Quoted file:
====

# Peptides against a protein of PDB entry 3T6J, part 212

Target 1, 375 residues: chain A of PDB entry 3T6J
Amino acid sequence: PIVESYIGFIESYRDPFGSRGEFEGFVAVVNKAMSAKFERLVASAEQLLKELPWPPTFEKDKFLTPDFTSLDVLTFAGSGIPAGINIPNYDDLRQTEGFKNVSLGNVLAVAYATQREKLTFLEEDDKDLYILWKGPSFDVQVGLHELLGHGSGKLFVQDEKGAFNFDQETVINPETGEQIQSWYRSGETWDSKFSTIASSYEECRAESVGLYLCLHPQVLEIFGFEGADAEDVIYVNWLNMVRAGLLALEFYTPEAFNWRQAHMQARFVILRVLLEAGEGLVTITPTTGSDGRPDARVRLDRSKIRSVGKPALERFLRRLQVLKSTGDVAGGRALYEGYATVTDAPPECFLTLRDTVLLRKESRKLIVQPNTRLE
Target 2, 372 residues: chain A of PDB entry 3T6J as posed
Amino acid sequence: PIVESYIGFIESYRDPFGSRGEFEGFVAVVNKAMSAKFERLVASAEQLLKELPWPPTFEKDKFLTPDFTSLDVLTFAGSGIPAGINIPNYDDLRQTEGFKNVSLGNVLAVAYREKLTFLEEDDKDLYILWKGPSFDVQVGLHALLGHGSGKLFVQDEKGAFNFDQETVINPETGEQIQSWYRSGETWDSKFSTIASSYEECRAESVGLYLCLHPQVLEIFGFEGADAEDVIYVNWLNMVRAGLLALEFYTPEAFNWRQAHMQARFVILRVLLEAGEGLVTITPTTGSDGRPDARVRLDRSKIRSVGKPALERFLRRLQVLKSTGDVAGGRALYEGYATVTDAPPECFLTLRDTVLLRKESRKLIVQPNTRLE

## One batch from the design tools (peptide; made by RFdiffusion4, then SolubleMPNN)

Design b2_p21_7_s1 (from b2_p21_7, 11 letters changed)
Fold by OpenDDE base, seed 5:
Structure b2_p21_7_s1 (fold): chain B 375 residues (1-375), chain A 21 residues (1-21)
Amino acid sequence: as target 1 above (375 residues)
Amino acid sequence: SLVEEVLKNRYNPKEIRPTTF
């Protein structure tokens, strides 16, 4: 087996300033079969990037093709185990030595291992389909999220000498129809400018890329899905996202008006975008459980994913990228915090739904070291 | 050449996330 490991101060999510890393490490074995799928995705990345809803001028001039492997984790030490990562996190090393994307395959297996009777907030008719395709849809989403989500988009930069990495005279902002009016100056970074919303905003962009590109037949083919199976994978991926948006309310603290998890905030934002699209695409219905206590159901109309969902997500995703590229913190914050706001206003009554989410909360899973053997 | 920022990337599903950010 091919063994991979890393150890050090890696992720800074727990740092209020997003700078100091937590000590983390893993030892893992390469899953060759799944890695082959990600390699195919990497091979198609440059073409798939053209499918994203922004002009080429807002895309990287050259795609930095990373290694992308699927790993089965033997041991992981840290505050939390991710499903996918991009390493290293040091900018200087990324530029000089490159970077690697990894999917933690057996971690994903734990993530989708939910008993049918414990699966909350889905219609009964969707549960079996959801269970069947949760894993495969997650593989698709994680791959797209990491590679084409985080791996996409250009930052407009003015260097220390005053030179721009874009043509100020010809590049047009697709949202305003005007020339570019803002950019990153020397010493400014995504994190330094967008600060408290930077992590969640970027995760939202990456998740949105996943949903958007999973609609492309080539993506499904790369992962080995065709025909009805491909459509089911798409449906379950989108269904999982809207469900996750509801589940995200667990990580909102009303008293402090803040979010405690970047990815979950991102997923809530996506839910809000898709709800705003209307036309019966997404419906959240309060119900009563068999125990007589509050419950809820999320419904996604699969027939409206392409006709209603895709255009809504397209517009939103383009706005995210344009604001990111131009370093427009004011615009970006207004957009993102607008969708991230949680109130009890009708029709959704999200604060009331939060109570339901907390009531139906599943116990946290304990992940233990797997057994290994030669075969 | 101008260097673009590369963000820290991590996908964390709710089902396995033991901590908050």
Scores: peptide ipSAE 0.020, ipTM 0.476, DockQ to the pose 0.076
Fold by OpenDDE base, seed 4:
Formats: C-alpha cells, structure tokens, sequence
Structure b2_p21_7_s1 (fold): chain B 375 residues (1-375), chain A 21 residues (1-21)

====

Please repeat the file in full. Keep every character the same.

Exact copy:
# Peptides against a protein of PDB entry 3T6J, part 212

Target 1, 375 residues: chain A of PDB entry 3T6J
Amino acid sequence: PIVESYIGFIESYRDPFGSRGEFEGFVAVVNKAMSAKFERLVASAEQLLKELPWPPTFEKDKFLTPDFTSLDVLTFAGSGIPAGINIPNYDDLRQTEGFKNVSLGNVLAVAYATQREKLTFLEEDDKDLYILWKGPSFDVQVGLHELLGHGSGKLFVQDEKGAFNFDQETVINPETGEQIQSWYRSGETWDSKFSTIASSYEECRAESVGLYLCLHPQVLEIFGFEGADAEDVIYVNWLNMVRAGLLALEFYTPEAFNWRQAHMQARFVILRVLLEAGEGLVTITPTTGSDGRPDARVRLDRSKIRSVGKPALERFLRRLQVLKSTGDVAGGRALYEGYATVTDAPPECFLTLRDTVLLRKESRKLIVQPNTRLE
Target 2, 372 residues: chain A of PDB entry 3T6J as posed
Amino acid sequence: PIVESYIGFIESYRDPFGSRGEFEGFVAVVNKAMSAKFERLVASAEQLLKELPWPPTFEKDKFLTPDFTSLDVLTFAGSGIPAGINIPNYDDLRQTEGFKNVSLGNVLAVAYREKLTFLEEDDKDLYILWKGPSFDVQVGLHALLGHGSGKLFVQDEKGAFNFDQETVINPETGEQIQSWYRSGETWDSKFSTIASSYEECRAESVGLYLCLHPQVLEIFGFEGADAEDVIYVNWLNMVRAGLLALEFYTPEAFNWRQAHMQARFVILRVLLEAGEGLVTITPTTGSDGRPDARVRLDRSKIRSVGKPALERFLRRLQVLKSTGDVAGGRALYEGYATVTDAPPECFLTLRDTVLLRKESRKLIVQPNTRLE

## One batch from the design tools (peptide; made by RFdiffusion4, then SolubleMPNN)

Design b2_p21_7_s1 (from b2_p21_7, 11 letters changed)
Fold by OpenDDE base, seed 5:
Structure b2_p21_7_s1 (fold): chain B 375 residues (1-375), chain A 21 residues (1-21)
Amino acid sequence: as target 1 above (375 residues)
Amino acid sequence: SLVEEVLKNRYNPKEIRPTTF
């Protein structure tokens, strides 16, 4: 087996300033079969990037093709185990030595291992389909999220000498129809400018890329899905996202008006975008459980994913990228915090739904070291 | 050449996330 490991101060999510890393490490074995799928995705990345809803001028001039492997984790030490990562996190090393994307395959297996009777907030008719395709849809989403989500988009930069990495005279902002009016100056970074919303905003962009590109037949083919199976994978991926948006309310603290998890905030934002699209695409219905206590159901109309969902997500995703590229913190914050706001206003009554989410909360899973053997 | 920022990337599903950010 091919063994991979890393150890050090890696992720800074727990740092209020997003700078100091937590000590983390893993030892893992390469899953060759799944890695082959990600390699195919990497091979198609440059073409798939053209499918994203922004002009080429807002895309990287050259795609930095990373290694992308699927790993089965033997041991992981840290505050939390991710499903996918991009390493290293040091900018200087990324530029000089490159970077690697990894999917933690057996971690994903734990993530989708939910008993049918414990699966909350889905219609009964969707549960079996959801269970069947949760894993495969997650593989698709994680791959797209990491590679084409985080791996996409250009930052407009003015260097220390005053030179721009874009043509100020010809590049047009697709949202305003005007020339570019803002950019990153020397010493400014995504994190330094967008600060408290930077992590969640970027995760939202990456998740949105996943949903958007999973609609492309080539993506499904790369992962080995065709025909009805491909459509089911798409449906379950989108269904999982809207469900996750509801589940995200667990990580909102009303008293402090803040979010405690970047990815979950991102997923809530996506839910809000898709709800705003209307036309019966997404419906959240309060119900009563068999125990007589509050419950809820999320419904996604699969027939409206392409006709209603895709255009809504397209517009939103383009706005995210344009604001990111131009370093427009004011615009970006207004957009993102607008969708991230949680109130009890009708029709959704999200604060009331939060109570339901907390009531139906599943116990946290304990992940233990797997057994290994030669075969 | 101008260097673009590369963000820290991590996908964390709710089902396995033991901590908050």
Scores: peptide ipSAE 0.020, ipTM 0.476, DockQ to the pose 0.076
Fold by OpenDDE base, seed 4:
Formats: C-alpha cells, structure tokens, sequence
Structure b2_p21_7_s1 (fold): chain B 375 residues (1-375), chain A 21 residues (1-21)